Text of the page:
Wild Chukar, Huns and Ranchland Roosters
By Gary Lewis
From horizon to horizon, from the wheat fields near the lodge to the tree line dusted with snow, there is so much ground that it would take many visits to Ruggs Ranch to see it all.
This was my second trip to Ruggs. This time it was a one-night stay and a one-day hunt for pheasant and wild chukar.
This is wide-open country more suited to horseback travel than to the front seat of a pickup. Ruggs is a spot on the map, a crossroads; the ranch takes its name from the town. From the lodge, the hunter can look up and down Rhea Creek and see the tops of the Blue Mountains, usually crested with snow during the bird season.
Ruggs Ranch is a working cattle operation that blends the flavor of the Old West with a full-service hunting operation. A total of 86,000 acres may be hunted for birds or big game.
Ruggs operates under six preserve licenses consisting of 1,280 acres for a total of 7,560 preserve acres. Wild bird hunting is conducted throughout the ranch during the wild bird season, but is extended on the preserve parcels through the end of March.
Most hunters come for the pheasant hunting that takes place in the Rhea Creek Valley and along various tributaries. Instead of releasing birds on the day of the hunt, Ruggs prides itself on strict management practices to ensure there is always a steady population of game birds throughout the property. Habitat projects contribute to survival and brood success. Ruggs releases birds in April and early September. To protect the birds from predators, they have a feed and cover program where pheasants thrive in prime habitat.
When we hunted last February, I saw more than 50 roosters, most of which escaped our team of pretty good sportsmen and dogs. When I hunted again in December with a friend, we saw more than two dozen roosters in a two-hour hunt and bagged enough behind two of Ruggs' springer spaniels to feel we had acquitted ourselves well. We also saw and heard quail along Rhea Creek.
The pheasant hunting areas are planted with triticale and blends of wildlife forage mixes.
When it comes to chukar, Ruggs has more than enough habitat to ensure hunters are going to see wild birds. There are half-day hunts close to the lodge (and lunch) and three-day hunts conducted in the backcountry from the back of a horse and a luxury tent camp.
For our chukar hunt, we were taken into a nearby canyon where we found birds a third of the way up the slope. Guide Pete Peterson ran two pointers for us.
Although we didn't jump any coveys of more than a half-dozen birds, we found several singles and were able to work out a fruitful two-hour search that culminated in a final point on a covey of Huns out at the end of the ridge.
We didn't hunt them on this trip, but blue grouse are available at higher elevations. Ruggs also offers hunting for elk, mule deer, turkey and predators.
The lodge sits on a bluff with 360-degree views, looking over the Rhea Creek Valley. Decks, patios, a firepit and a hot tub provide different ways to enjoy the evenings. Ruggs Ranch can accommodate 12 guests with six bedrooms and seven bathrooms. The pro shop has two deluxe rooms with a private bathroom for two additional guests. Lodge bedrooms are appointed with Pendleton bedding and Old West-inspired artwork. The pro shop is fully equipped with products by Filson, Boyt, Richardson, Butler and Mud River, along with a full line of Fiocchi shot gun shells ranging from 12 to 28 gauge. Taxidermy in the great room includes a mountain lion chasing a covey of Huns, mule deer, chukar and pheasant. Downstairs, the game room features a pool table, a library and a refrigerator full of cold drinks.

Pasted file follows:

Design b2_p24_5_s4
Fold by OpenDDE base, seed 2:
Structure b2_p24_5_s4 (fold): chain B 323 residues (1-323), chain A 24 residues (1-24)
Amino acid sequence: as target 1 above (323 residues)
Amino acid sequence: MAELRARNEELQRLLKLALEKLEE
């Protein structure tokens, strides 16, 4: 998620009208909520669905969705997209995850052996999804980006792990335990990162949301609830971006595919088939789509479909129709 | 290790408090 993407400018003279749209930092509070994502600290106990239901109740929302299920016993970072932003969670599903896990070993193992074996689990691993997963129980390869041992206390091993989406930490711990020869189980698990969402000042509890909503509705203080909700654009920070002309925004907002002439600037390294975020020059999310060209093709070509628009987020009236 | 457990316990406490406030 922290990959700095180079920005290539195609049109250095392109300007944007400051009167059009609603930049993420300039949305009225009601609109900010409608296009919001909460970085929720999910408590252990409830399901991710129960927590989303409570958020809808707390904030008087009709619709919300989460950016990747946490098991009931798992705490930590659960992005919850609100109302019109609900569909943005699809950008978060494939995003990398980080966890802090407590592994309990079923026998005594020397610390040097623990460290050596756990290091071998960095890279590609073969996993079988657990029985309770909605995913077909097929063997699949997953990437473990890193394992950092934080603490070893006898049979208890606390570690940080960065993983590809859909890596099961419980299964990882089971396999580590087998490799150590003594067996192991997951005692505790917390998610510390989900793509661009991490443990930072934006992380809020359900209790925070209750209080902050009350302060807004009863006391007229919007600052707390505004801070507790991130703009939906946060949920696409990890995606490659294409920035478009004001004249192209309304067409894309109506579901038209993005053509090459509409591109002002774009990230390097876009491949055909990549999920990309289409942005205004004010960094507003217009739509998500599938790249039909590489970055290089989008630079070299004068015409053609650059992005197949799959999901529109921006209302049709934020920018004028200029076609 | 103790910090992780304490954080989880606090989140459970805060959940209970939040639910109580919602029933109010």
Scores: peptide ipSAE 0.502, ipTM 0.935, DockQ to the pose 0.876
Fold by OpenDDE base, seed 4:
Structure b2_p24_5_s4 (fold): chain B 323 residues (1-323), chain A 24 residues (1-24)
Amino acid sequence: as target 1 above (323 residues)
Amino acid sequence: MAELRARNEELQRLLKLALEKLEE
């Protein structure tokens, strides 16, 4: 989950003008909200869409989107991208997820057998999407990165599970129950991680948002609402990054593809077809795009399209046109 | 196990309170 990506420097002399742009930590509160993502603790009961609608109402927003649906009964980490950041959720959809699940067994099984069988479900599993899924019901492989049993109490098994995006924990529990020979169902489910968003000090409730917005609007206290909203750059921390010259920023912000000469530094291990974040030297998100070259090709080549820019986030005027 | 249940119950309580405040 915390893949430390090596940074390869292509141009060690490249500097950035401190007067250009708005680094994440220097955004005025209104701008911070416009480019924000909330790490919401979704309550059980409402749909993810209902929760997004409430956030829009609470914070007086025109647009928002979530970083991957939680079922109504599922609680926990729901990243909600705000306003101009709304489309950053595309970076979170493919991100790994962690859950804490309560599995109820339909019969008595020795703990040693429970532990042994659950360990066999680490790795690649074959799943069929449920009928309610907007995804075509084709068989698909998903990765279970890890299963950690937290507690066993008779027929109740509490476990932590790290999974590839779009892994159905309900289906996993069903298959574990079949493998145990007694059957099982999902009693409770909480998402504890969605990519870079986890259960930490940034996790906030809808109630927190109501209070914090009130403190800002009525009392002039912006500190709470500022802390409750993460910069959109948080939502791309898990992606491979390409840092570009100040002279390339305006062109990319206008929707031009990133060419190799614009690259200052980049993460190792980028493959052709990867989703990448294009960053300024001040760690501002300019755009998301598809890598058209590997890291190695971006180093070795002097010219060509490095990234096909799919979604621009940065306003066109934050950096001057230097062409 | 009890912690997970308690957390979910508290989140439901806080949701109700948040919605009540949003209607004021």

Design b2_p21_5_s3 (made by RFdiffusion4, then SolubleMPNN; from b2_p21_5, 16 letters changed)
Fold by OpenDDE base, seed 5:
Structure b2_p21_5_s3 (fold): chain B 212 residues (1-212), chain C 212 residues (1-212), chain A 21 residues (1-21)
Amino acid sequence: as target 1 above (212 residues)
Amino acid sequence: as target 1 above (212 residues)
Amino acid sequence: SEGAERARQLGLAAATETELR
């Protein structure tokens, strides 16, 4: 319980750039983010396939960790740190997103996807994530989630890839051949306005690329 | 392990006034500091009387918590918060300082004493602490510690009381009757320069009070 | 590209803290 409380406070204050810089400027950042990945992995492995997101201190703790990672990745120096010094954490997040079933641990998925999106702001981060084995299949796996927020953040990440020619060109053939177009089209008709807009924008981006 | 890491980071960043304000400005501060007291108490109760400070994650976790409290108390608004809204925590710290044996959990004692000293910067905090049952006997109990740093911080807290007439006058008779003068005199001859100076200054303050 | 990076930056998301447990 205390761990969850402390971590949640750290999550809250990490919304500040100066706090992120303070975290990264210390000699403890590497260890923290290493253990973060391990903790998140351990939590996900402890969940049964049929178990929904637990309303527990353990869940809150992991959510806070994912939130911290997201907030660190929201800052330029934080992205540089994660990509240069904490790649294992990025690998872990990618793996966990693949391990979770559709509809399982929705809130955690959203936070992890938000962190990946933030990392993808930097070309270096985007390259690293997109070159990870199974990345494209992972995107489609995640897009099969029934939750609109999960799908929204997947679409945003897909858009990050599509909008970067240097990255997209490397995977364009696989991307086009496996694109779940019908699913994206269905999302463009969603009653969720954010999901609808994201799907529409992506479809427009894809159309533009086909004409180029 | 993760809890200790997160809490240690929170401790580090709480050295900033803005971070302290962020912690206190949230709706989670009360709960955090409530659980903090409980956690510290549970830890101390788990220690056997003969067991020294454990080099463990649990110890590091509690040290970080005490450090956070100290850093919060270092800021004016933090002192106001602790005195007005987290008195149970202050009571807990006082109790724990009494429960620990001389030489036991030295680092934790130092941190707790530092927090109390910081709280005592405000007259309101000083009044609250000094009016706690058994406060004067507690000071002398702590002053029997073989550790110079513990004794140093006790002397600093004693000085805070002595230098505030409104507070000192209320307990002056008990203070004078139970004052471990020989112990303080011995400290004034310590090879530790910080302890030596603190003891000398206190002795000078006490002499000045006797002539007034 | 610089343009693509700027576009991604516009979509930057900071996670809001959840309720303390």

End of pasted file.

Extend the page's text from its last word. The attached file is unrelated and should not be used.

Ruggs' signature chukar chase is the three-day horseback camp trip. According to their web site, Ruggs prefers that hunters bring double guns. They use big-running English pointers and German shorthairs that range in front of the horses and are tracked with GPS. When the dogs go on point, the hunters dismount and walk in on the birds. The camp is a wall tent affair with a top-flight chef (John "Cookie" Kulon) well-known for his culinary creations.
Another featured hunt is from a horse drawn wagon along the Rock Creek Trail in the portion of the ranch where the cattle operation is run.
The Single Shot package consists of three days and two nights with clay shooting, pheasant and chukar hunts, wine-paired dinners, full breakfasts and lodge lunches for $1,600 per person. Horseback and wagon-drawn hunts may be added to this package for an additional fee.
The Double Gun package contemplates shotguns and chaps, horses and wild birds for four nights and three days camping with first and last nights at the lodge.
The price is $3,895 per person with groups of two to four hunters.
The Ultimate Combo combines camping and hunts from horseback and horse-drawn wagon for wild birds and driven pheasants. This hunt costs $4,995 per person with groups of four to eight hunters.
The small town of Heppner, with a population of 1,300, offers some services and limited sporting goods.
Hunters can fly into Portland (180 miles away), Pasco (71 miles) or Boise (270 miles), and rent a car for the drive to Ruggs. Private aircraft can fly into the Lexington Municipal Airport, 25 minutes away. All services are available in Hermiston which is 47 miles from the ranch.
Upland bird hunting at Ruggs Ranch starts in early September and closes March 31.
An Oregon 3-day nonresident hunting license ($26.50) allows the hunter to pursue upland birds and is available at sporting goods stores and on the ODFW web site. A one-day preserve license is available for $6 and may be purchased at the ranch. For information, or to request regulations, call 800-720-6339 or visit www.dfw.state.or.us.